Sanford USD Medical Center and clinics in Sioux Falls, South Dakota, attained Magnet recognition for the fifth straight time, a testament to its continued dedication to high-quality nursing practice.
The American Nurses Credentialing Center’s Magnet Recognition Program distinguishes health care organizations that meet rigorous standards for nursing excellence. This credential is the highest national honor for professional nursing practice.
Receiving Magnet recognition for the fifth time is a great achievement for Sanford USD Medical Center and clinics as it continues to proudly belong to the global community of Magnet recognized organizations.
“We are one of less than 40 hospitals to be honored for the fifth-straight time,” said Paul Hanson, president and CEO for Sanford USD Medical Center. “Congratulations and thank you to our nurses, nursing leadership and all other team members who made our Magnet designation possible. They’ve truly made Sanford Health a destination for care and employment.”
Research demonstrates that Magnet recognition provides specific benefits to health care organizations and the patients we serve, such as:
- Higher patient satisfaction
- Better patient outcomes
- Improved safety and quality
- Highly educated and skilled nurses
- Higher job satisfaction among nurses
“Our nurses are the core of patient care and we are incredibly grateful to have such gifted and dedicated nurses at Sanford USD Medical Center,” said Kelly Hefti, vice president of nursing and clinical services at Sanford USD Medical Center.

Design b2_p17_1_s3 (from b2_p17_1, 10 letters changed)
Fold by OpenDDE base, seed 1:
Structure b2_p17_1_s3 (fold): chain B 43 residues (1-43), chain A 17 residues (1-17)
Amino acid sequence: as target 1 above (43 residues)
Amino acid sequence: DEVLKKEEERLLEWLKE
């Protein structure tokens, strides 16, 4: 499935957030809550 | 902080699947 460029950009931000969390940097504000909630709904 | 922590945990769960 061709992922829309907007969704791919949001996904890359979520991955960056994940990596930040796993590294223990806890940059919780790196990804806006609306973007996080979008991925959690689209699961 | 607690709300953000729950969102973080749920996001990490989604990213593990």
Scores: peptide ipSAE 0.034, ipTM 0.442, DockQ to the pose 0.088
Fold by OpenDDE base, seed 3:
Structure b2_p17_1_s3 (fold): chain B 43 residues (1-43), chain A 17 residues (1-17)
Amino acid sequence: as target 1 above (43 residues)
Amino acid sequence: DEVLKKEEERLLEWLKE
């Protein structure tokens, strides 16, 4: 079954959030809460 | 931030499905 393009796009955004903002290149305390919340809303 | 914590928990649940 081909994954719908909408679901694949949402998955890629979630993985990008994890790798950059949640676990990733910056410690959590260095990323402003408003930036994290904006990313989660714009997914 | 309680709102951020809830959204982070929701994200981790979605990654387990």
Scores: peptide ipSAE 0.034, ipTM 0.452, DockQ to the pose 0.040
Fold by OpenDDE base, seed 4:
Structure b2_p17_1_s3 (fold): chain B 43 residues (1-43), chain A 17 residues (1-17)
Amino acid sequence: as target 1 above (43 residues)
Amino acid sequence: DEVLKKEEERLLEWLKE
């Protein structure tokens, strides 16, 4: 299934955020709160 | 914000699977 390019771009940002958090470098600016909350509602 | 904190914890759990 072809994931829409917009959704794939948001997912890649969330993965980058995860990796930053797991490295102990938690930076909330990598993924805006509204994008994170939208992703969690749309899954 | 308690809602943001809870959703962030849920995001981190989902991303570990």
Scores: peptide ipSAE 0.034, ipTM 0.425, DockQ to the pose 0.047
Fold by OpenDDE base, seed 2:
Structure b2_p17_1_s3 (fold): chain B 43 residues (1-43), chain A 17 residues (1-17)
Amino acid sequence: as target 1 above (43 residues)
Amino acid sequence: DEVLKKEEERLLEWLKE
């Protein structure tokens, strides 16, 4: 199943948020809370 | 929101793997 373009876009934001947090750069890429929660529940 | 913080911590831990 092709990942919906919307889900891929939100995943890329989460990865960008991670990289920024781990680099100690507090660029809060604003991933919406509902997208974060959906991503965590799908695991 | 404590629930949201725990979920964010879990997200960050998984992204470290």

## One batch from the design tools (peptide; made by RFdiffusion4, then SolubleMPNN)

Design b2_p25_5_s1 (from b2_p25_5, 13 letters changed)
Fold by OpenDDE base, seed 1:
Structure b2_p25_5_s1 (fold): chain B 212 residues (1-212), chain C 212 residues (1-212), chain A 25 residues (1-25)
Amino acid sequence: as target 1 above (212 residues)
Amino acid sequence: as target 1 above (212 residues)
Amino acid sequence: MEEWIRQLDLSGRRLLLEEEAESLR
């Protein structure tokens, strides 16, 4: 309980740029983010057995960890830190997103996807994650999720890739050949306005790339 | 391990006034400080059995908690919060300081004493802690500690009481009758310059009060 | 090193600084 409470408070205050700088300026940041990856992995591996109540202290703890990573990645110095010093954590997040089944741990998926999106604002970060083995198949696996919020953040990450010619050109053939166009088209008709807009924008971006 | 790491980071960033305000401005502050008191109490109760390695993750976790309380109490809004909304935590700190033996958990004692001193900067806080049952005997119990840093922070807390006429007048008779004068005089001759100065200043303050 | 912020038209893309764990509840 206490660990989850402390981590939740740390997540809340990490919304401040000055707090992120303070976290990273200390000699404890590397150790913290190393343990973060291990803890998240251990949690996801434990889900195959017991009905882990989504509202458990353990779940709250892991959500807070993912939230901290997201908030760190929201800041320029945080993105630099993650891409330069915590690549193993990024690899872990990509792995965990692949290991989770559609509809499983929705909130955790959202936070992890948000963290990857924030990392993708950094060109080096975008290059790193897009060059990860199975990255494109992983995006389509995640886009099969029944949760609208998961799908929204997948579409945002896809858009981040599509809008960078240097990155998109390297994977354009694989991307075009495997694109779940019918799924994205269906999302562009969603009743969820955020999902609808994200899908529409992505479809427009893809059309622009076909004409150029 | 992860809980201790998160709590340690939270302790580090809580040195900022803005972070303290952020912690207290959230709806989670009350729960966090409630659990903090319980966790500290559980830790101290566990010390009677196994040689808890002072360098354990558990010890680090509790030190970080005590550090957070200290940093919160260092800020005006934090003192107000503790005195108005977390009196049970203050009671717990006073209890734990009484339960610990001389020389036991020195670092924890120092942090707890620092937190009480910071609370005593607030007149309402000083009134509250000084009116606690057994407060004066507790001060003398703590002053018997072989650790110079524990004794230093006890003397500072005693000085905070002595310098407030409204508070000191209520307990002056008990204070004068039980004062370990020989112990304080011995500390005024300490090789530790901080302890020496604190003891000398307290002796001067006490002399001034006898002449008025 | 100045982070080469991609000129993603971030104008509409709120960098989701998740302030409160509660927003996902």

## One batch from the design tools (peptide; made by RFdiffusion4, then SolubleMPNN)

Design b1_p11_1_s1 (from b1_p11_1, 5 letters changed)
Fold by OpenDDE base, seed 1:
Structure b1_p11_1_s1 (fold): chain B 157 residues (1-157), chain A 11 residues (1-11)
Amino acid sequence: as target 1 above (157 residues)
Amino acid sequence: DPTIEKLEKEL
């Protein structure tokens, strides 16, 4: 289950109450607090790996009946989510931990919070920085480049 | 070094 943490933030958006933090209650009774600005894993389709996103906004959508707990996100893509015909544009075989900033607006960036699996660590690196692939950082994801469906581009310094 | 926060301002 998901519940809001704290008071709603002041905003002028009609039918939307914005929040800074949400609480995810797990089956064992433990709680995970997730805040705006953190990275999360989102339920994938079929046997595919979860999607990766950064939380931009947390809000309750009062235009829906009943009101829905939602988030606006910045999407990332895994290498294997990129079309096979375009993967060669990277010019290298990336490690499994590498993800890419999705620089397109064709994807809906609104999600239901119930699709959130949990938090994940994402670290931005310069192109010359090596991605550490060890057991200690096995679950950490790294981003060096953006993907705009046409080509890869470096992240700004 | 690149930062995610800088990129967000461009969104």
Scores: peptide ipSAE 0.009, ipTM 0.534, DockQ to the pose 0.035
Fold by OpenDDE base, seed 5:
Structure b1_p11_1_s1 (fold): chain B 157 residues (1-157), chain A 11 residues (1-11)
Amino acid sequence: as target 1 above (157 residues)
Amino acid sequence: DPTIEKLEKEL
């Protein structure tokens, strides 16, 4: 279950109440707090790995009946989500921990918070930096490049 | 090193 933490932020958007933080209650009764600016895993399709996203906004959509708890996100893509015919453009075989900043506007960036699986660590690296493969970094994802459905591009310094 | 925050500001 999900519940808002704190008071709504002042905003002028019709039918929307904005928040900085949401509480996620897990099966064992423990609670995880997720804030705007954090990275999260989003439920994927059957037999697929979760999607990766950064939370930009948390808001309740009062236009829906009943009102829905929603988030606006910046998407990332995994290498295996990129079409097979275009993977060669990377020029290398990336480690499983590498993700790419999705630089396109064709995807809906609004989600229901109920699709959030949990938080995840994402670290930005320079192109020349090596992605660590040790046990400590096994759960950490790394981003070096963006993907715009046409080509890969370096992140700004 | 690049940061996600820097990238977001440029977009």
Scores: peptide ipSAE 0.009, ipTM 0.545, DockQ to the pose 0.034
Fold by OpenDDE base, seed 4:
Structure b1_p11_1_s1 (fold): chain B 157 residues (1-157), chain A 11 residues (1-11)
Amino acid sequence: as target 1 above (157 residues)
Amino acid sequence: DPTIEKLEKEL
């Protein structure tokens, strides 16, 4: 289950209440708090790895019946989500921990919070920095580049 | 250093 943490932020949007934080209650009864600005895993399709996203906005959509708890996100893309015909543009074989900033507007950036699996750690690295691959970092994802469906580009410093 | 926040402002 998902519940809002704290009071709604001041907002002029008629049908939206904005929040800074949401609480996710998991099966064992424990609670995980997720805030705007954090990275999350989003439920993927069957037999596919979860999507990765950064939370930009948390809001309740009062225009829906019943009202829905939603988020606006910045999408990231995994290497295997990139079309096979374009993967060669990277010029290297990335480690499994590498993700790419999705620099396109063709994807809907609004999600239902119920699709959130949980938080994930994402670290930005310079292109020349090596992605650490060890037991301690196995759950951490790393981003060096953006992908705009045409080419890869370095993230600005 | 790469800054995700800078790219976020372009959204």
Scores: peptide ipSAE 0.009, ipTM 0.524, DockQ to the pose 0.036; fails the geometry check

Magnet recognition is the gold standard for nursing excellence and is a factor when the public judges health care organizations. U.S. News & World Report’s annual showcase of “America’s Best Hospitals” includes Magnet recognition in its ranking criteria for quality of inpatient care.
The Magnet Model provides a framework for nursing practice, research, and measurement of outcomes. Through this framework, ANCC evaluates applicants across a number of components and dimensions to gauge an organization’s nursing excellence. The foundation of this model comprises various elements deemed essential to delivering superior patient care. These include the quality of nursing leadership and coordination and collaboration across specialties, as well as processes for measuring and improving the quality and delivery of care.
To achieve initial Magnet recognition, organizations must pass a rigorous and lengthy process that demands widespread participation from leadership and staff. This process includes an electronic application, written patient care documentation, an on-site visit, and a review by the Commission on Magnet Recognition.
Health care organizations must reapply for Magnet recognition every four years based on adherence to Magnet concepts and demonstrated improvements in patient care and quality. An organization reapplying for Magnet recognition must provide documented evidence to demonstrate how staff members sustained and improved Magnet concepts, performance and quality over the four-year period since the organization received its most recent recognition.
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